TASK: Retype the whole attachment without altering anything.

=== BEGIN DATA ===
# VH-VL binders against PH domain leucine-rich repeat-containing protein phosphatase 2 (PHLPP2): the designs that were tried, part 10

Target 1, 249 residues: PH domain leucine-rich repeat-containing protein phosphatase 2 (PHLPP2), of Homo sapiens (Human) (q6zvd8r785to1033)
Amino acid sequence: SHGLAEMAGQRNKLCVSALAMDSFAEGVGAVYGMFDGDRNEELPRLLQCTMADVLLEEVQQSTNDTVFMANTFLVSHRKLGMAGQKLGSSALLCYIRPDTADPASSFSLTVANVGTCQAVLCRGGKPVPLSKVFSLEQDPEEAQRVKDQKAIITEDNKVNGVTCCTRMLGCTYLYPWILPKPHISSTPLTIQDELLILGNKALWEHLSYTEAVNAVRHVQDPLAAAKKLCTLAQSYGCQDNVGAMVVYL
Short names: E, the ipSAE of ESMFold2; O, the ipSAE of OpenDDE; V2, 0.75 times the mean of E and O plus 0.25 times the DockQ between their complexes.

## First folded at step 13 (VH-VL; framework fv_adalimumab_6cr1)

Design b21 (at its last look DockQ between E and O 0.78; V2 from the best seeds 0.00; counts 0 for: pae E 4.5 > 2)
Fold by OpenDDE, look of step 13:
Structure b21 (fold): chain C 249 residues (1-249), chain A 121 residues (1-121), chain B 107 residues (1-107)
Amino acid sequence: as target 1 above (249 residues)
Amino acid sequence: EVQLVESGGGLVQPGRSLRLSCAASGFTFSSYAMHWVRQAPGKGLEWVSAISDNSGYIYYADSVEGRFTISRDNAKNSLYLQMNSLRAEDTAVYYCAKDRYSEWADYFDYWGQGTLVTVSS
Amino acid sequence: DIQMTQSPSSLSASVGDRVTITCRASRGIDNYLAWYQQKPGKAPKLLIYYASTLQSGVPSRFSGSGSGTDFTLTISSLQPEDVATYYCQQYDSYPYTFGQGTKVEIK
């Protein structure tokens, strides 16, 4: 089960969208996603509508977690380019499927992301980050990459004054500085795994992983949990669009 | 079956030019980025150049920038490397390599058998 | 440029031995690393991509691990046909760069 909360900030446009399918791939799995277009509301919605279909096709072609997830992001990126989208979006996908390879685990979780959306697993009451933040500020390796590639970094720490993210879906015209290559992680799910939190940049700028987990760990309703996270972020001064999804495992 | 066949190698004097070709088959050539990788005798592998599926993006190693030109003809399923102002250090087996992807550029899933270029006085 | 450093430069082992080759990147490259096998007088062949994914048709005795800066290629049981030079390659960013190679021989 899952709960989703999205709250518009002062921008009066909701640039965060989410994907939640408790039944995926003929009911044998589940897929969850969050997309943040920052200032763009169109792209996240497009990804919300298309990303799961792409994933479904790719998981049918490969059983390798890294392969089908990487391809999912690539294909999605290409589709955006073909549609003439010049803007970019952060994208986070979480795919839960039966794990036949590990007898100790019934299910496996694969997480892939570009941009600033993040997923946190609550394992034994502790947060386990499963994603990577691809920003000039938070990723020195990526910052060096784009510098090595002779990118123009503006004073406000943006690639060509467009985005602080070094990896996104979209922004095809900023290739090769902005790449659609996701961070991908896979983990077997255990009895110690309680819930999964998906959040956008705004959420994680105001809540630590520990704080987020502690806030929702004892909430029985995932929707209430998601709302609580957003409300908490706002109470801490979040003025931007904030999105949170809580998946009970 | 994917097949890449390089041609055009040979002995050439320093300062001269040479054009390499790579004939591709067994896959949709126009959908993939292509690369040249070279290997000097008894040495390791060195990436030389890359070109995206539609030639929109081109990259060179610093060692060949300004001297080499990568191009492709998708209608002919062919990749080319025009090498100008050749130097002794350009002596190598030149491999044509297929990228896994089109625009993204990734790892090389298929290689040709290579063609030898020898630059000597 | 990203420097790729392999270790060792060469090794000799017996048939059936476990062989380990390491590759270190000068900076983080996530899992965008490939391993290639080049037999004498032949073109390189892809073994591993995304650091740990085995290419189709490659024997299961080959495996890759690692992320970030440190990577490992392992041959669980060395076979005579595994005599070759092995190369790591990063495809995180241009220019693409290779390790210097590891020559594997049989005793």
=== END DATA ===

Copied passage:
# VH-VL binders against PH domain leucine-rich repeat-containing protein phosphatase 2 (PHLPP2): the designs that were tried, part 10

Target 1, 249 residues: PH domain leucine-rich repeat-containing protein phosphatase 2 (PHLPP2), of Homo sapiens (Human) (q6zvd8r785to1033)
Amino acid sequence: SHGLAEMAGQRNKLCVSALAMDSFAEGVGAVYGMFDGDRNEELPRLLQCTMADVLLEEVQQSTNDTVFMANTFLVSHRKLGMAGQKLGSSALLCYIRPDTADPASSFSLTVANVGTCQAVLCRGGKPVPLSKVFSLEQDPEEAQRVKDQKAIITEDNKVNGVTCCTRMLGCTYLYPWILPKPHISSTPLTIQDELLILGNKALWEHLSYTEAVNAVRHVQDPLAAAKKLCTLAQSYGCQDNVGAMVVYL
Short names: E, the ipSAE of ESMFold2; O, the ipSAE of OpenDDE; V2, 0.75 times the mean of E and O plus 0.25 times the DockQ between their complexes.

## First folded at step 13 (VH-VL; framework fv_adalimumab_6cr1)

Design b21 (at its last look DockQ between E and O 0.78; V2 from the best seeds 0.00; counts 0 for: pae E 4.5 > 2)
Fold by OpenDDE, look of step 13:
Structure b21 (fold): chain C 249 residues (1-249), chain A 121 residues (1-121), chain B 107 residues (1-107)
Amino acid sequence: as target 1 above (249 residues)
Amino acid sequence: EVQLVESGGGLVQPGRSLRLSCAASGFTFSSYAMHWVRQAPGKGLEWVSAISDNSGYIYYADSVEGRFTISRDNAKNSLYLQMNSLRAEDTAVYYCAKDRYSEWADYFDYWGQGTLVTVSS
Amino acid sequence: DIQMTQSPSSLSASVGDRVTITCRASRGIDNYLAWYQQKPGKAPKLLIYYASTLQSGVPSRFSGSGSGTDFTLTISSLQPEDVATYYCQQYDSYPYTFGQGTKVEIK
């Protein structure tokens, strides 16, 4: 089960969208996603509508977690380019499927992301980050990459004054500085795994992983949990669009 | 079956030019980025150049920038490397390599058998 | 440029031995690393991509691990046909760069 909360900030446009399918791939799995277009509301919605279909096709072609997830992001990126989208979006996908390879685990979780959306697993009451933040500020390796590639970094720490993210879906015209290559992680799910939190940049700028987990760990309703996270972020001064999804495992 | 066949190698004097070709088959050539990788005798592998599926993006190693030109003809399923102002250090087996992807550029899933270029006085 | 450093430069082992080759990147490259096998007088062949994914048709005795800066290629049981030079390659960013190679021989 899952709960989703999205709250518009002062921008009066909701640039965060989410994907939640408790039944995926003929009911044998589940897929969850969050997309943040920052200032763009169109792209996240497009990804919300298309990303799961792409994933479904790719998981049918490969059983390798890294392969089908990487391809999912690539294909999605290409589709955006073909549609003439010049803007970019952060994208986070979480795919839960039966794990036949590990007898100790019934299910496996694969997480892939570009941009600033993040997923946190609550394992034994502790947060386990499963994603990577691809920003000039938070990723020195990526910052060096784009510098090595002779990118123009503006004073406000943006690639060509467009985005602080070094990896996104979209922004095809900023290739090769902005790449659609996701961070991908896979983990077997255990009895110690309680819930999964998906959040956008705004959420994680105001809540630590520990704080987020502690806030929702004892909430029985995932929707209430998601709302609580957003409300908490706002109470801490979040003025931007904030999105949170809580998946009970 | 994917097949890449390089041609055009040979002995050439320093300062001269040479054009390499790579004939591709067994896959949709126009959908993939292509690369040249070279290997000097008894040495390791060195990436030389890359070109995206539609030639929109081109990259060179610093060692060949300004001297080499990568191009492709998708209608002919062919990749080319025009090498100008050749130097002794350009002596190598030149491999044509297929990228896994089109625009993204990734790892090389298929290689040709290579063609030898020898630059000597 | 990203420097790729392999270790060792060469090794000799017996048939059936476990062989380990390491590759270190000068900076983080996530899992965008490939391993290639080049037999004498032949073109390189892809073994591993995304650091740990085995290419189709490659024997299961080959495996890759690692992320970030440190990577490992392992041959669980060395076979005579595994005599070759092995190369790591990063495809995180241009220019693409290779390790210097590891020559594997049989005793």